Abstract

Vertical plunging jet is a typical multiscale two phase flow problem, in which a large amount of microbubbles are formed by the impingement of liquid jet with free surface. Traditional numerical simulation methods are difficult to reproduce both the large scale phase interface evolution and the small scale microbubbles at the same time. In this paper, a hybrid VOF/Euler-Lagrange method is adopted to simulate the vertical plunging jet flow problem. The large scale air-water interface is captured by VOF method and the microbubbles are modeled as Lagrange points. Special algorithms are designed to realize a smooth transformation between two frameworks. Results indicate that satisfactory simulation effect can be achieved with high efficiency by using the new method.

INTRODUCTION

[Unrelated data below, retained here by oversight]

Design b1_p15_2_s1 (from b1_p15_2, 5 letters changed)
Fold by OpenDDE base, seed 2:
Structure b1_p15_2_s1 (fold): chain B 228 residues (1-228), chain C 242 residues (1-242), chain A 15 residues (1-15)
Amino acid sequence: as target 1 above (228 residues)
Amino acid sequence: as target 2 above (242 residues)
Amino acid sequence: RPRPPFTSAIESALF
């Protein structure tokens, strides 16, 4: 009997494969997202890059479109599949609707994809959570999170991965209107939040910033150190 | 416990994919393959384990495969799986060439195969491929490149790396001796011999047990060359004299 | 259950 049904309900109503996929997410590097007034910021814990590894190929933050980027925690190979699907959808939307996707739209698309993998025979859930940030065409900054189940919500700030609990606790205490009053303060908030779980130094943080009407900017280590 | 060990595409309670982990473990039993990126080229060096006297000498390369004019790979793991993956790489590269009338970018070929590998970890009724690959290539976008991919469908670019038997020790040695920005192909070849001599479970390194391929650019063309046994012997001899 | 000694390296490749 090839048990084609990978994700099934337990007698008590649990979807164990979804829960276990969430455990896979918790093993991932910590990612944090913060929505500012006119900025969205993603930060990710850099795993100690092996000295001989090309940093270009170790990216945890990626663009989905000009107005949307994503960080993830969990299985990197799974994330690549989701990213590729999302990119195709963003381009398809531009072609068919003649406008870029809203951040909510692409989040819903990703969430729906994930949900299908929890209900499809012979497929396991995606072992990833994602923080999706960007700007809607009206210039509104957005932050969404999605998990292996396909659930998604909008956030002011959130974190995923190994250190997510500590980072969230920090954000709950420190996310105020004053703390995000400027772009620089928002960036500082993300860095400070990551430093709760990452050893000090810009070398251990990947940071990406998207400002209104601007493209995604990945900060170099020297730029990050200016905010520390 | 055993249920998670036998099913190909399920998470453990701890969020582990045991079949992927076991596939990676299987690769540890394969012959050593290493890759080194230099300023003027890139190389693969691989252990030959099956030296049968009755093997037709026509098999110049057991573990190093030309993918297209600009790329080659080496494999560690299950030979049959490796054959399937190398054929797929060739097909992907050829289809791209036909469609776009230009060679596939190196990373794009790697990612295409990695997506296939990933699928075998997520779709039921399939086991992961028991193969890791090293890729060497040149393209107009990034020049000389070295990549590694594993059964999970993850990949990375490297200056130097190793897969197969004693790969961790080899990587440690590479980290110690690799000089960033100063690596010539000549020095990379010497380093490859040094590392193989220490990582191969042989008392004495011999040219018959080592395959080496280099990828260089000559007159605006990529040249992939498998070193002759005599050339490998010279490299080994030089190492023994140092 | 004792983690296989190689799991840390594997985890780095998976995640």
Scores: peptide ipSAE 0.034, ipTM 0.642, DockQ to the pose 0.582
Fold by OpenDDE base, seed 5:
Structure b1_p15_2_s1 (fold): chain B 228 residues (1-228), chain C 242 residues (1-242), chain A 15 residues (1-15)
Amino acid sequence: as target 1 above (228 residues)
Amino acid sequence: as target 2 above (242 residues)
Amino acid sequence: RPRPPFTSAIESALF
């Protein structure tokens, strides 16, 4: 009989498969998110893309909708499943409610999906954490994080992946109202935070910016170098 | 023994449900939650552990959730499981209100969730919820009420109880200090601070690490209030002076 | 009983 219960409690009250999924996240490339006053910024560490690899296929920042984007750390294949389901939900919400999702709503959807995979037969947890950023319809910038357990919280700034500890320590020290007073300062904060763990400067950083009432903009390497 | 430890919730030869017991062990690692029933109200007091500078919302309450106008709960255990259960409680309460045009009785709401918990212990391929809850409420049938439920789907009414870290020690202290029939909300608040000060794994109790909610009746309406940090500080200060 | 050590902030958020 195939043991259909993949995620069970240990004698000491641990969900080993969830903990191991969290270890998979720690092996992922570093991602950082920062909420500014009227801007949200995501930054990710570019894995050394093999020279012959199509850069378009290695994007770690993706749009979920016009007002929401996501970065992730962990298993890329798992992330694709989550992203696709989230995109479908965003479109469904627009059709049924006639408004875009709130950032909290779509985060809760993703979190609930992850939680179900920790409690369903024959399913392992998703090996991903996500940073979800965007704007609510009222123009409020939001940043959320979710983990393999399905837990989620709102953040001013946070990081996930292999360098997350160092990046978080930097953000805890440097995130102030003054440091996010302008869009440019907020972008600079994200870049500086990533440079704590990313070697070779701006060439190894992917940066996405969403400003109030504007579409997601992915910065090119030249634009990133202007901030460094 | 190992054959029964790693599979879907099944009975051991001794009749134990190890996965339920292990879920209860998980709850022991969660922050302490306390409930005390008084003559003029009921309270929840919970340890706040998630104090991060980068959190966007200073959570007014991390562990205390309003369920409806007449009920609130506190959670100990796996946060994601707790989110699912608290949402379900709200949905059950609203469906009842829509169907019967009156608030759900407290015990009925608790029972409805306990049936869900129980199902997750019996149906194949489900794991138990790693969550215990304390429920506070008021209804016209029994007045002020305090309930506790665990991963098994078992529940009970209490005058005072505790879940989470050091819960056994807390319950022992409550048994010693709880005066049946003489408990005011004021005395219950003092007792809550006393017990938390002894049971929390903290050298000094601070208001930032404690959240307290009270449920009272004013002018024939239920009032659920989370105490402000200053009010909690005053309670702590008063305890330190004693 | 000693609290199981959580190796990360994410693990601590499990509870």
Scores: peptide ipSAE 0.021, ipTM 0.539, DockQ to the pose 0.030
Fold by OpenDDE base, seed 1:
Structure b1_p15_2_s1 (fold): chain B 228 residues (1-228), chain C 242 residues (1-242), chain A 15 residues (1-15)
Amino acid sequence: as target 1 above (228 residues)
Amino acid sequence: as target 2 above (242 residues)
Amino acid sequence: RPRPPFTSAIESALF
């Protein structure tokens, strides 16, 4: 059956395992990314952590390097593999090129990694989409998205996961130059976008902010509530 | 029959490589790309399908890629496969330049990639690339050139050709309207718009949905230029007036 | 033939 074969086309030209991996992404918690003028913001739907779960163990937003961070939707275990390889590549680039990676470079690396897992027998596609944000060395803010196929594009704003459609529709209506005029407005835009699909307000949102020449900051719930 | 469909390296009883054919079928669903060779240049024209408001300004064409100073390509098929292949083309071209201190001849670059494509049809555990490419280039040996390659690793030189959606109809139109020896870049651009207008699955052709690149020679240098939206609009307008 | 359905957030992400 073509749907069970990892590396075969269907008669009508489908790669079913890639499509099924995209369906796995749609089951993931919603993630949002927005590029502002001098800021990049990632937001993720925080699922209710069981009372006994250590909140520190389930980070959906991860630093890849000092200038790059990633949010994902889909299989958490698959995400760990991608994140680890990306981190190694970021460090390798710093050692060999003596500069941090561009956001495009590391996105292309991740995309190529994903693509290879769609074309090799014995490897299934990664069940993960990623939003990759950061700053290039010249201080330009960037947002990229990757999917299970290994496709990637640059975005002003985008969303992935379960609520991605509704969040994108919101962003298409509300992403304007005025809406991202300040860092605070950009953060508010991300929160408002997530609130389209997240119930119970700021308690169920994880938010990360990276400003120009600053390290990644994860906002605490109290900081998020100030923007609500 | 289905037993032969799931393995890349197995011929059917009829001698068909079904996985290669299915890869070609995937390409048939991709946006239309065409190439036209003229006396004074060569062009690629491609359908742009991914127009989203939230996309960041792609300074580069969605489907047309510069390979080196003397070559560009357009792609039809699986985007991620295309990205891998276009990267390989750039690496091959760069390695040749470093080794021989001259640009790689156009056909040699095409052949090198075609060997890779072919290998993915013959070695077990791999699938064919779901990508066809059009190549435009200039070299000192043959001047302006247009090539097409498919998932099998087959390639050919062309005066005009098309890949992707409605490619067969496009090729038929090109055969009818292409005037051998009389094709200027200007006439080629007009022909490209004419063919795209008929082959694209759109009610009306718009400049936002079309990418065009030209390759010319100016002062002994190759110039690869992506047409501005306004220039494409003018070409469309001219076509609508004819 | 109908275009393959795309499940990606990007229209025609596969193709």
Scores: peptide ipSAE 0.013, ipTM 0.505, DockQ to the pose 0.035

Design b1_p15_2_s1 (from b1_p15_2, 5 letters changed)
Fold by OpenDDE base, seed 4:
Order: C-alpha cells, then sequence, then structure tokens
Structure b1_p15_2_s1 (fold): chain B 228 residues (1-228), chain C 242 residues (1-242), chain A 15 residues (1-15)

Although computational fluid dynamics (CFD) algorithms have made great progress in recent years, the prediction of multiphase flow problems remains a unique challenge for numerical simulation. One of the most important reasons is that many multiphase flow problems involve a broad range of scales. This is also common in ocean-related problems, such as wave breaking. The evolution of waves is a typical large scale flow phenomenon, while the bubbles and droplets appear near the free surface are typical small-scale flow phenomena. Traditionally, there are limitations in the simulation methods for twophase flow phenomena at different scales. For example, free surface flows were usually simulated by some mature interface capture methods such as Volume of Fluids, Level-set and Front-Tracking method. These methods rely on computational grids to describe the phase interface, which needs extreme high computational cost to capture large numbers of bubbles and droplets at small scales. On the other hand, there are two well-known simulation methods designed for discrete multiphase flow problems, Euler-Euler method and Euler- Lagrange method. In both methods, the discrete phase such as bubbles and droplets are modeled according to specific assumptions. The computational cost is obviously reduced, but it cannot simulate phase interface evolution. Therefore, there is a strong need to develop a hybrid method to solve the multiscale two phase problems.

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